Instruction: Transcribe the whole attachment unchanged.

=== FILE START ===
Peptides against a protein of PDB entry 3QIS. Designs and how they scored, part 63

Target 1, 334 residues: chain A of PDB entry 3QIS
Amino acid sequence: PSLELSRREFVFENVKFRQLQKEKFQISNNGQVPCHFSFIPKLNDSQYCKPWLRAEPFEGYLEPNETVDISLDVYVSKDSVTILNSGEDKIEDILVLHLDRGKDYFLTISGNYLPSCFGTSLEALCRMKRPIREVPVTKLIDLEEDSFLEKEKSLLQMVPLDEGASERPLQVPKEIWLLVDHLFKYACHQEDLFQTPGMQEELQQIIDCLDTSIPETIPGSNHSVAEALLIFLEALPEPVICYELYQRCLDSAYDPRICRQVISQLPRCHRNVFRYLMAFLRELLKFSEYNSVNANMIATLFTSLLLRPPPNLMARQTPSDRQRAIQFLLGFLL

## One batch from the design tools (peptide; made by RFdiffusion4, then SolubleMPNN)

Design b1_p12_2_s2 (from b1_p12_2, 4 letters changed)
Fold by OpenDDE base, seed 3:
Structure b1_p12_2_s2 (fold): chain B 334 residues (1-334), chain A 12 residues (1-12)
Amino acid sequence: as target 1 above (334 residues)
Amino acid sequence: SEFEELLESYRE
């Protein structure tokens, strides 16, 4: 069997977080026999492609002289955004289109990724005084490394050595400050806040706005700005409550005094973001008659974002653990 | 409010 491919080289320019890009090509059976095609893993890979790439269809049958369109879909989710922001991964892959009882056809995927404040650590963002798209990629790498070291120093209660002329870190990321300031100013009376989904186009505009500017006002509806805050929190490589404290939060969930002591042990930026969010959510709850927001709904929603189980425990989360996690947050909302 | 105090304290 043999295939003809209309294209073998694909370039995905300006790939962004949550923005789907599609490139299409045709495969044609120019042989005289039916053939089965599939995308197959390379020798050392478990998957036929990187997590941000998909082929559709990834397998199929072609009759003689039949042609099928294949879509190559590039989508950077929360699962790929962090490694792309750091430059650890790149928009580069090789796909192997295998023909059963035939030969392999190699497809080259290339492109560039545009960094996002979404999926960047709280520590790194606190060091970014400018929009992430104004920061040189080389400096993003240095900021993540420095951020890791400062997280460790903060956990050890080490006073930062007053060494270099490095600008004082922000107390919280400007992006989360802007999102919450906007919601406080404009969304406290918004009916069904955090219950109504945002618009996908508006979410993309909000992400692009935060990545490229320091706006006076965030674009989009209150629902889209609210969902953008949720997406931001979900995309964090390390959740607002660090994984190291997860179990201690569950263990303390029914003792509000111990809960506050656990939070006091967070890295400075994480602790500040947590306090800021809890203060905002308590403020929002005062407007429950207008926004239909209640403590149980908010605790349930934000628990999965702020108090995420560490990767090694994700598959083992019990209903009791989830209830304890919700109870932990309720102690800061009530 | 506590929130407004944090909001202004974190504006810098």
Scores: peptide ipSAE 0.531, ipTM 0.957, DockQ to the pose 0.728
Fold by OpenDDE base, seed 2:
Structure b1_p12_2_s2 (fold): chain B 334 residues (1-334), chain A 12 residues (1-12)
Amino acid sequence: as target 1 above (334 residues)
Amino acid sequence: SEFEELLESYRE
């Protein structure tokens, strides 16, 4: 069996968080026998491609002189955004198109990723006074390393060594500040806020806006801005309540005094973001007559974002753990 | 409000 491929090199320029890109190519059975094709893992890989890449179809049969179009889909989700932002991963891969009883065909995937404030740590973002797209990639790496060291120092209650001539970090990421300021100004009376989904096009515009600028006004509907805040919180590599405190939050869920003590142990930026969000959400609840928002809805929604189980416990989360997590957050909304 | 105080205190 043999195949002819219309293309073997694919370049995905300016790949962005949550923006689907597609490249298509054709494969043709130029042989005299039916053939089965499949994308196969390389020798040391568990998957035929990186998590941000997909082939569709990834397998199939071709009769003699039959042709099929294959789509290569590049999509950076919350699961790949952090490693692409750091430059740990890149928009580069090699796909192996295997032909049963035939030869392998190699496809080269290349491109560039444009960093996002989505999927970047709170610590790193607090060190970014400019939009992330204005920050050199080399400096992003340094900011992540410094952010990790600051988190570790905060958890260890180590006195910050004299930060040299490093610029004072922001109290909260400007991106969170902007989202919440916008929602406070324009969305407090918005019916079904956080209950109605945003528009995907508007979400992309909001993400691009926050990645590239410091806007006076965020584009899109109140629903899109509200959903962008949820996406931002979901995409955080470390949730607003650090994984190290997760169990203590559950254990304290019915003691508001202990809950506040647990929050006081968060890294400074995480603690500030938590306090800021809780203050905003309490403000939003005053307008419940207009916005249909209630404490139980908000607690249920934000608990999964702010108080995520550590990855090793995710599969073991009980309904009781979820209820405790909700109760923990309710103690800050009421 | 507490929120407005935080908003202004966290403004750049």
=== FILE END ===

Peptides against a protein of PDB entry 3QIS. Designs and how they scored, part 63

Target 1, 334 residues: chain A of PDB entry 3QIS
Amino acid sequence: PSLELSRREFVFENVKFRQLQKEKFQISNNGQVPCHFSFIPKLNDSQYCKPWLRAEPFEGYLEPNETVDISLDVYVSKDSVTILNSGEDKIEDILVLHLDRGKDYFLTISGNYLPSCFGTSLEALCRMKRPIREVPVTKLIDLEEDSFLEKEKSLLQMVPLDEGASERPLQVPKEIWLLVDHLFKYACHQEDLFQTPGMQEELQQIIDCLDTSIPETIPGSNHSVAEALLIFLEALPEPVICYELYQRCLDSAYDPRICRQVISQLPRCHRNVFRYLMAFLRELLKFSEYNSVNANMIATLFTSLLLRPPPNLMARQTPSDRQRAIQFLLGFLL

## One batch from the design tools (peptide; made by RFdiffusion4, then SolubleMPNN)

Design b1_p12_2_s2 (from b1_p12_2, 4 letters changed)
Fold by OpenDDE base, seed 3:
Structure b1_p12_2_s2 (fold): chain B 334 residues (1-334), chain A 12 residues (1-12)
Amino acid sequence: as target 1 above (334 residues)
Amino acid sequence: SEFEELLESYRE
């Protein structure tokens, strides 16, 4: 069997977080026999492609002289955004289109990724005084490394050595400050806040706005700005409550005094973001008659974002653990 | 409010 491919080289320019890009090509059976095609893993890979790439269809049958369109879909989710922001991964892959009882056809995927404040650590963002798209990629790498070291120093209660002329870190990321300031100013009376989904186009505009500017006002509806805050929190490589404290939060969930002591042990930026969010959510709850927001709904929603189980425990989360996690947050909302 | 105090304290 043999295939003809209309294209073998694909370039995905300006790939962004949550923005789907599609490139299409045709495969044609120019042989005289039916053939089965599939995308197959390379020798050392478990998957036929990187997590941000998909082929559709990834397998199929072609009759003689039949042609099928294949879509190559590039989508950077929360699962790929962090490694792309750091430059650890790149928009580069090789796909192997295998023909059963035939030969392999190699497809080259290339492109560039545009960094996002979404999926960047709280520590790194606190060091970014400018929009992430104004920061040189080389400096993003240095900021993540420095951020890791400062997280460790903060956990050890080490006073930062007053060494270099490095600008004082922000107390919280400007992006989360802007999102919450906007919601406080404009969304406290918004009916069904955090219950109504945002618009996908508006979410993309909000992400692009935060990545490229320091706006006076965030674009989009209150629902889209609210969902953008949720997406931001979900995309964090390390959740607002660090994984190291997860179990201690569950263990303390029914003792509000111990809960506050656990939070006091967070890295400075994480602790500040947590306090800021809890203060905002308590403020929002005062407007429950207008926004239909209640403590149980908010605790349930934000628990999965702020108090995420560490990767090694994700598959083992019990209903009791989830209830304890919700109870932990309720102690800061009530 | 506590929130407004944090909001202004974190504006810098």
Scores: peptide ipSAE 0.531, ipTM 0.957, DockQ to the pose 0.728
Fold by OpenDDE base, seed 2:
Structure b1_p12_2_s2 (fold): chain B 334 residues (1-334), chain A 12 residues (1-12)
Amino acid sequence: as target 1 above (334 residues)
Amino acid sequence: SEFEELLESYRE
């Protein structure tokens, strides 16, 4: 069996968080026998491609002189955004198109990723006074390393060594500040806020806006801005309540005094973001007559974002753990 | 409000 491929090199320029890109190519059975094709893992890989890449179809049969179009889909989700932002991963891969009883065909995937404030740590973002797209990639790496060291120092209650001539970090990421300021100004009376989904096009515009600028006004509907805040919180590599405190939050869920003590142990930026969000959400609840928002809805929604189980416990989360997590957050909304 | 105080205190 043999195949002819219309293309073997694919370049995905300016790949962005949550923006689907597609490249298509054709494969043709130029042989005299039916053939089965499949994308196969390389020798040391568990998957035929990186998590941000997909082939569709990834397998199939071709009769003699039959042709099929294959789509290569590049999509950076919350699961790949952090490693692409750091430059740990890149928009580069090699796909192996295997032909049963035939030869392998190699496809080269290349491109560039444009960093996002989505999927970047709170610590790193607090060190970014400019939009992330204005920050050199080399400096992003340094900011992540410094952010990790600051988190570790905060958890260890180590006195910050004299930060040299490093610029004072922001109290909260400007991106969170902007989202919440916008929602406070324009969305407090918005019916079904956080209950109605945003528009995907508007979400992309909001993400691009926050990645590239410091806007006076965020584009899109109140629903899109509200959903962008949820996406931002979901995409955080470390949730607003650090994984190290997760169990203590559950254990304290019915003691508001202990809950506040647990929050006081968060890294400074995480603690500030938590306090800021809780203050905003309490403000939003005053307008419940207009916005249909209630404490139980908000607690249920934000608990999964702010108080995520550590990855090793995710599969073991009980309904009781979820209820405790909700109760923990309710103690800050009421 | 507490929120407005935080908003202004966290403004750049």